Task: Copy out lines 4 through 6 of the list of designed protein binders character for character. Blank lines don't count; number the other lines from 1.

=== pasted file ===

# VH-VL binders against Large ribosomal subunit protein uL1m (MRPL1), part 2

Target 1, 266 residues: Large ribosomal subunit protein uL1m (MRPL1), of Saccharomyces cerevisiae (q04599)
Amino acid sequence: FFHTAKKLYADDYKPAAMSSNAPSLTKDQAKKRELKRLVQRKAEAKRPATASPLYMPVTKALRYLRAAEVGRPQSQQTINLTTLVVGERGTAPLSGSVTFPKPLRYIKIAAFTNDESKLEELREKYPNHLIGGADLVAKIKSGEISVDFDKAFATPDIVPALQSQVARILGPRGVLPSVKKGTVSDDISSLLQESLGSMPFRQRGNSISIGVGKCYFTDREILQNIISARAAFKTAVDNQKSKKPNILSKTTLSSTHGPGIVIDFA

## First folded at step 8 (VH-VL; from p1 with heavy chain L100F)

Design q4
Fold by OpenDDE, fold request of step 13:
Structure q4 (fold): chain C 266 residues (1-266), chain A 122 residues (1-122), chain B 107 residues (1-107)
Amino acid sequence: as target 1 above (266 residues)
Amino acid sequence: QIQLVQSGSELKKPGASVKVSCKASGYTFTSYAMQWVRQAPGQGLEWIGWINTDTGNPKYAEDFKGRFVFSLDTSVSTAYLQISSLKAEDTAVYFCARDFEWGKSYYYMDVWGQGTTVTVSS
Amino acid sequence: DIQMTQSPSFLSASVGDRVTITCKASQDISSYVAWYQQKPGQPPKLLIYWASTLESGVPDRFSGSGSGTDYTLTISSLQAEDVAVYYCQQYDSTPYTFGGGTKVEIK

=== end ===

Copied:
## First folded at step 8 (VH-VL; from p1 with heavy chain L100F)

Design q4
Fold by OpenDDE, fold request of step 13: